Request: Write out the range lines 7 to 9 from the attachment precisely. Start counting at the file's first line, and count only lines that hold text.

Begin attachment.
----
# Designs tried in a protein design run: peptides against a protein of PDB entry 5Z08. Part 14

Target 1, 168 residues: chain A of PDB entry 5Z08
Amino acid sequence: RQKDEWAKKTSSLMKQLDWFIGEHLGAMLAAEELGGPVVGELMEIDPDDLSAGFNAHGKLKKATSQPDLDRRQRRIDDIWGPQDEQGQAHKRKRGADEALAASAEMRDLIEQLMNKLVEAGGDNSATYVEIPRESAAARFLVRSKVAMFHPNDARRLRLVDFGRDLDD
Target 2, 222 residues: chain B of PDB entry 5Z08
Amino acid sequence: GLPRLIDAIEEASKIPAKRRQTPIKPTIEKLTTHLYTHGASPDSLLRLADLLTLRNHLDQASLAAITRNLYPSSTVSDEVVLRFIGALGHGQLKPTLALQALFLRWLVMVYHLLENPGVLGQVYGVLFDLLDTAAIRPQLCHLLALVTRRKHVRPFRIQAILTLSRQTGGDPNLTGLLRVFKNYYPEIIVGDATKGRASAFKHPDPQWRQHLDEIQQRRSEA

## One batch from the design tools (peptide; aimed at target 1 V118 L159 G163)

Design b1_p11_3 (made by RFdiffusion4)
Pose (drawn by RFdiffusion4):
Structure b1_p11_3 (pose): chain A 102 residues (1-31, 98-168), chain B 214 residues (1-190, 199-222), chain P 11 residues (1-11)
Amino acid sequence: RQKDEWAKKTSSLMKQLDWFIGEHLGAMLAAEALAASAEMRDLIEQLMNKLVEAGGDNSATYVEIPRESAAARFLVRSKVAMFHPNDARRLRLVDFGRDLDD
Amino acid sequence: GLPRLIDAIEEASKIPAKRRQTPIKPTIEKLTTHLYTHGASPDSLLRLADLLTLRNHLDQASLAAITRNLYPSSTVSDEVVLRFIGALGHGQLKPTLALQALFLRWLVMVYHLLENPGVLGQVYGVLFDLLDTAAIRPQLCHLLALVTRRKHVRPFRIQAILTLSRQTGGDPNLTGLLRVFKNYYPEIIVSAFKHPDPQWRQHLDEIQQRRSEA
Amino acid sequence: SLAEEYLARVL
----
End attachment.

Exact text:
Design b1_p11_3 (made by RFdiffusion4)
Pose (drawn by RFdiffusion4):
Structure b1_p11_3 (pose): chain A 102 residues (1-31, 98-168), chain B 214 residues (1-190, 199-222), chain P 11 residues (1-11)